PaulT (profile), May 24th, 2013 @ 1:50am

    Re:

    You download a torrent, with no moral objection since you're only trying to access what you paid for.

     

    reply to this | link to this | view in thread ]

  41.  
    icon
    Niall (profile), May 24th, 2013 @ 1:52am

    Re: Actually, had to shut down because of piracy!

    "In news today, after the Grand Bank Heist city police put up roadblocks every half-mile throughout the city and announced that these roadblocks would remain for one month, or until the perpetrators were caught."

    "In follow-up news today, massive traffic jams have brought the city to a grinding halt, with 'rush hour' now lasting from 4am to midnight as people wait to get through any of the average of 10 police roadblocks on their way to anywhere."

    "In news today, following the city police's controversial bid last week to stop armed robbery by roadblocking the city extensively, five separate banks were hit by robbers. Amazingly, in three cases they fled by foot; in the other two either pushbikes or motorbikes were used. Due to the gridlocked traffic for the last week, police responders were unable to respond.

    Police have now announced that they will do full strip-searches of anyone within a half-mile of a bank."

     

    reply to this | link to this | view in thread ]

  42.  
    icon
    Niall (profile), May 24th, 2013 @ 1:57am

    Re: Re:

    That's true. I was recently looking at buying some movie downloads that were on special offer. I already had the movies on video (up to twice) and some on DVD, but I was interested in digital copies I could just watch on a whim. But the thought of DRM and assorted looniness made me pause, until I missed the offer and the company missed my money.

    And there I was in the mood for some Star Trek II... DRRRRMMMMMMMMMMMMMMMM!!!!!

     

    reply to this | link to this | view in thread ]

  43.  
    icon
    Niall (profile), May 24th, 2013 @ 1:59am

    Re: Re:

    Yes, but they don't need to keep up with the latest permutations.

    "Ultraviolet? Isn't that a clearance level in Paranoia?"

     

    reply to this | link to this | view in thread ]

  44.  
    icon
    That One Guy (profile), May 24th, 2013 @ 2:41am

    Re: Re: Actually, had to shut down because of piracy!

    "... police did however apprehend one citizen who had picked up and was about to carry off a bag of money one of the robbers had dropped while fleeing. When asked by police why he didn't attempt to turn in the stolen money, he reportedly told them 'Hell, you guys are already treating everyone like criminals, so I figured there was no reason not to start acting like one.' "

     

    reply to this | link to this | view in thread ]

  45.  
    icon
    gab4moi (profile), May 24th, 2013 @ 6:00am

    VOD DRM? phttt...

    There are many free, legal and simple to operate apps that will convert any VOD, DRM or not, to any other format required, the whole thing is a crock except for those who have very, very little digital video tech knowhow...

     

    reply to this | link to this | view in thread ]

  46.  
    icon
    Anonymous Howard (profile), May 24th, 2013 @ 8:04am

    Re: Re: Re:

    hackers do not have cretin, incompetent, greedy managers, deadlines etc.

    Also, "programmers" are on the defensive in a battle badly tilted against them, mostly because their bosses choose to piss against the wind instead of turn around.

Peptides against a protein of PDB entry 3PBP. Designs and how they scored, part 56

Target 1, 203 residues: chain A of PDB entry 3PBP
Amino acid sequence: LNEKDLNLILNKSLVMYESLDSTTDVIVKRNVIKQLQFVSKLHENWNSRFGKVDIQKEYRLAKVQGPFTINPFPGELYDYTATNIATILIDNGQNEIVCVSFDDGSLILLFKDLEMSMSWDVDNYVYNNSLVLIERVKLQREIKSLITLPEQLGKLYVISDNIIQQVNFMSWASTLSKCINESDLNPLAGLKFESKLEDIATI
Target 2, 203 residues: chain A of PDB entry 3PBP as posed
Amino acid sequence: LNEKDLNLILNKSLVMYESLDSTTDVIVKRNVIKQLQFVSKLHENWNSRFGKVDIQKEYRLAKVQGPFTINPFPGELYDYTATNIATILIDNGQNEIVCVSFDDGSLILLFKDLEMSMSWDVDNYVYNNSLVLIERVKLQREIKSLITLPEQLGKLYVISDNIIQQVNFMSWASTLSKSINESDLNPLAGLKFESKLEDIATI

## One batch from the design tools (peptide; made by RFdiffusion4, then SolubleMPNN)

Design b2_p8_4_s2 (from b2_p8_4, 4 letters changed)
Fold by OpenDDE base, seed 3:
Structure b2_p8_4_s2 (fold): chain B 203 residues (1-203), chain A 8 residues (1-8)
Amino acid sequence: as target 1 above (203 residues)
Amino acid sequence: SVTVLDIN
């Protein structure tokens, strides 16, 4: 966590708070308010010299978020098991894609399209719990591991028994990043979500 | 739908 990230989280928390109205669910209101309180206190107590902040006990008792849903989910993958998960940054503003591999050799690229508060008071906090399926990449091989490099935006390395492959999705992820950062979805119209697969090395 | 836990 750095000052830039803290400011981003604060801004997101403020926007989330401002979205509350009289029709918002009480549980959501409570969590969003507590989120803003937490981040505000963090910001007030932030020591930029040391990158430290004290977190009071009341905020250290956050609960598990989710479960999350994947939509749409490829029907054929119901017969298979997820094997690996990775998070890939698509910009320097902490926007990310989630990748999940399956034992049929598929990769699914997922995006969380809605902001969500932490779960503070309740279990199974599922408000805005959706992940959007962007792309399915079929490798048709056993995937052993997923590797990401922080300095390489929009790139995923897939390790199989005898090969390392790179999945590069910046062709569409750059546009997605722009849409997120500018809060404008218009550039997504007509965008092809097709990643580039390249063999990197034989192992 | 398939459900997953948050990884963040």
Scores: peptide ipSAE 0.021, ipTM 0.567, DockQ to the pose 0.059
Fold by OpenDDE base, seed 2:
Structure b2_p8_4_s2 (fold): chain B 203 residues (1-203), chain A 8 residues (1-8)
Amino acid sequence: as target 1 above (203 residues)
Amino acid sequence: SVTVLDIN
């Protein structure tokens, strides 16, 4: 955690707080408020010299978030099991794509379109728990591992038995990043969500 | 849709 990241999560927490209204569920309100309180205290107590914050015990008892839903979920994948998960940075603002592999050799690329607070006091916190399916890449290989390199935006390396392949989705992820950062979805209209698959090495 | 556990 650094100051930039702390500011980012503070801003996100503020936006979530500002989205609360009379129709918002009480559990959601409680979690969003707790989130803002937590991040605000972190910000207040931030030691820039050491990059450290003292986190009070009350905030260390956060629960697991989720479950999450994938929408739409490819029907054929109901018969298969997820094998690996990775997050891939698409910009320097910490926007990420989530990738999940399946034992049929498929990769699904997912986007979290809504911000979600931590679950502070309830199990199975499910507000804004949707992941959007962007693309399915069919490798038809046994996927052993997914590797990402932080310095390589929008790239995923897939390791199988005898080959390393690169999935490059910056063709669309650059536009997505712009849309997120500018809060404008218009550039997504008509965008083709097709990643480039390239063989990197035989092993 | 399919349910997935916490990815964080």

reply to this | link to this | view in thread ]

  47.  
    icon
    nasch (profile), May 24th, 2013 @ 10:33am

    Re: Can you remove the drm?

    A question, if the media file is already on a HD, isn't it possible to just recode the movie into a different format like avi, mp4 or DV and avoid the drm?

    Why bother? Much easier to just get it from a torrent site, and no different morally. You've already paid for the movie, you're just letting someone else format shift it for you.

     

    reply to this | link to this | view in thread ]

  48.  
    icon
    Stephen Smith (profile), May 29th, 2013 @ 2:00am

    DRM Evolution

    To me, I think it's important that we remember that devs don't think DRM is ideal, but it's the lesser of two evils.

    Devs aren't morons, they realise that poor customer service - like this article highlights - will drive customers away. However there needs to be a development in DRM itself to make the process as painless as possible for all involved.

     

    reply to this | link to this | view in thread ]

  49.  
    identicon
    Pissedoffcustomer, Aug 8th, 2013 @ 1:36am

    And so I lost my purchased movies

    I discovered too late the service was shutting down and now I lost the movies I purchased. I'm not really crying because having to watch them just on a PC, with windows, is laughable. I don't want to have to connect my laptop to my TV and, more so, I don't want to have to use windows to watch MY movies. They should have refunded EVERYONE who bought a movie from them. The article is dead right, I'll be very hesitant to buy DRM "protected" movie in the future. It's very likely I'll avoid that altogether from now on.

    Now I'm here waiting for a refund of my credit. We'll see hoe that goes too.

     

    reply to this | link to this | view in thread ]


Add Your Comment

Have a Techdirt Account? Sign in now. Want one? Register here
Get Techdirt’s Daily Email
Save me a cookie
  • Note: A CRLF will be replaced by a break tag (<br>), all other allowable HTML will remain intact
  • Allowed HTML Tags: <b> <i> <a> <em> <br> <strong> <blockquote> <hr> <tt>
Follow Techdirt
A word from our sponsors...
Essential Reading
Techdirt Reading List
Techdirt Insider Chat
A word from our sponsors...
Recent Stories
A word from our sponsors...

Close

Email This